France calls for UN Security Council meeting on Libya slave auctions
By Emanuella Grinberg, CNN
(CNN) -- French President Emmanuel Macron called the sale of migrants at slave auctions in Libya "a crime against humanity" and vowed to press for sanctions.
France has requested an "urgent" meeting of the UN Security Council to discuss this treatment of migrants in Libya, Foreign Minister Jean-Yves Le Drian said. France will advocate for international sanctions against Libya if its justice system fails to act, he said.
Libyan authorities launched a formal investigation into the human slave auctions, which CNN revealed this month in exclusive reporting.
After obtaining footage of a human auction in Libya, a CNN team went to the country in October to investigate. It saw a dozen men sold at an auction outside of the capital, Tripoli -- some for as little as $400. The crew was told of auctions taking place at nine locations in the country.
If confirmed, the new footage "compounds the already unimaginable and inhumane horrors endured by migrants in Libya," the United Nations in Libya said Wednesday. Recently, the UN's International Organization for Migration has alerted the international community to cases where migrants were being sold between human trafficking gangs, the agency said in a statement.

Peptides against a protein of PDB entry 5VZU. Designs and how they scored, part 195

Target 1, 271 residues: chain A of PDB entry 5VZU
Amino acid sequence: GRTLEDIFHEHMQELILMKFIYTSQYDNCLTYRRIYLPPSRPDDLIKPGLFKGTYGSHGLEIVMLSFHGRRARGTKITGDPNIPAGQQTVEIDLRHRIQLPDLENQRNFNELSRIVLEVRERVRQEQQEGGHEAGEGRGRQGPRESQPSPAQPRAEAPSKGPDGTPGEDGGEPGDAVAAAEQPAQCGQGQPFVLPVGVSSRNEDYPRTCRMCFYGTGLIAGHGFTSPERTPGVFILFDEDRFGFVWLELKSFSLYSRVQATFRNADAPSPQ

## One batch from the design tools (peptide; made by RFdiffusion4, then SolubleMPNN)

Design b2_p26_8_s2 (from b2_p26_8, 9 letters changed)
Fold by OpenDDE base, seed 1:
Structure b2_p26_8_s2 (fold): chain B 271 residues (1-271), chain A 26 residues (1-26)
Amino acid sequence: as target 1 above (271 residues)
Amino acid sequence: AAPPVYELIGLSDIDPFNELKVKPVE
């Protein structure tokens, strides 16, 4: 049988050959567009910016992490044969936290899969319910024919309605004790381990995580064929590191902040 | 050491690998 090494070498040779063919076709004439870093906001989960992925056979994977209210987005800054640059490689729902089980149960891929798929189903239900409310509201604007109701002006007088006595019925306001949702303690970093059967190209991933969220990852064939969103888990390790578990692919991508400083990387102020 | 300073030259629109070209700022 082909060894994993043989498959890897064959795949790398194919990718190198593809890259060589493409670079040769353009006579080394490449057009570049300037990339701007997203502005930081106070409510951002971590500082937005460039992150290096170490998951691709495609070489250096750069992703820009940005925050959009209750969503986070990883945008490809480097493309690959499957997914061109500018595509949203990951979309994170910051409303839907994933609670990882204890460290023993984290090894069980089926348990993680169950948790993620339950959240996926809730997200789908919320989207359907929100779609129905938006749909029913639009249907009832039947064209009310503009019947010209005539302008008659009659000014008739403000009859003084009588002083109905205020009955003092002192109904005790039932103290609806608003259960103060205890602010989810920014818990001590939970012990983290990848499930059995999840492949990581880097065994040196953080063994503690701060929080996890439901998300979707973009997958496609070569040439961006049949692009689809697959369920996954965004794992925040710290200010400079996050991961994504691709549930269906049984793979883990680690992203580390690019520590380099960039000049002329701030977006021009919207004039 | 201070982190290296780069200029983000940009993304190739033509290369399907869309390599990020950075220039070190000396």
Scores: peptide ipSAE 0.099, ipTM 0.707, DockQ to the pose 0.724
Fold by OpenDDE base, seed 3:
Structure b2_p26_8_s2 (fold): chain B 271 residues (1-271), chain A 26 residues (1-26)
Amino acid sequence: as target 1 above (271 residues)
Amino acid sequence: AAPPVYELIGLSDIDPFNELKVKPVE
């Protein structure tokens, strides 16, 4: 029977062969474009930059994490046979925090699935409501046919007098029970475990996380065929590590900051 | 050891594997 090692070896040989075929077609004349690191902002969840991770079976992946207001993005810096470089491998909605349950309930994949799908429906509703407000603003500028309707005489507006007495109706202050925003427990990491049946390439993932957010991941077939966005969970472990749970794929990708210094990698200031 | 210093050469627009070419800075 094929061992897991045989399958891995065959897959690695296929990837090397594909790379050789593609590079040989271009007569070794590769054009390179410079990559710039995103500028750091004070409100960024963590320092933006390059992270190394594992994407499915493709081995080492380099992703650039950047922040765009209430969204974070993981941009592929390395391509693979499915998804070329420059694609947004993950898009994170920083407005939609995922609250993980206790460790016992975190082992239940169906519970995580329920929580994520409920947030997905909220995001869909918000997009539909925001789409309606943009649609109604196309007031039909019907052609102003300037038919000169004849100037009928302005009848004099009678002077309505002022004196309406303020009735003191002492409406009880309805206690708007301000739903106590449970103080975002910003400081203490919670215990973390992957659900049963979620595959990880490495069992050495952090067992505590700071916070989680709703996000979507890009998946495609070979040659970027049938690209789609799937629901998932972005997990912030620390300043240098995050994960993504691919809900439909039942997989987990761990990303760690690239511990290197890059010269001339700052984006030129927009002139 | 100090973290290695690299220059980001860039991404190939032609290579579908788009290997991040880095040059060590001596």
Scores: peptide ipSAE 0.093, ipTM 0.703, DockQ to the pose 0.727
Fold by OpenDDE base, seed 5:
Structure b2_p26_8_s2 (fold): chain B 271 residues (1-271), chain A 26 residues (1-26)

The UN in Libya is "dismayed and sickened by the recent video" and is actively pursuing the matter with the Libyan authorities to set up transparent monitoring mechanisms that safeguard migrants against horrific human rights abuses, said Ghassan Salame, Special Representative of the Secretary-General and Head of the United Nations Support Mission in Libya.
"The Libyan Government must address comprehensively this outrage to the conscience of humanity. The international community cannot continue to turn a blind eye (to) this already dire situation," Salame added.
News of the auctions sparked protests outside of the Libyan Embassy in Paris. French soccer star Paul Pogba raised the issue after scoring a goal for his club, Manchester United, putting his wrists together as if they were handcuffed.
The UN secretary-general said Monday that the reports from Libya demonstrate some of "the most egregious abuses of human rights" and may amount to crimes against humanity,
Secretary-General António Guterres urged the international community to unite on the issue and called on all countries to adopt the UN Convention against Transnational Organized Crime and its protocol on human trafficking.
"I abhor these appalling acts and call upon all competent authorities to investigate these activities without delay and to bring the perpetrators to justice," Guterres said. "I have asked the relevant United Nations actors to actively pursue this matter."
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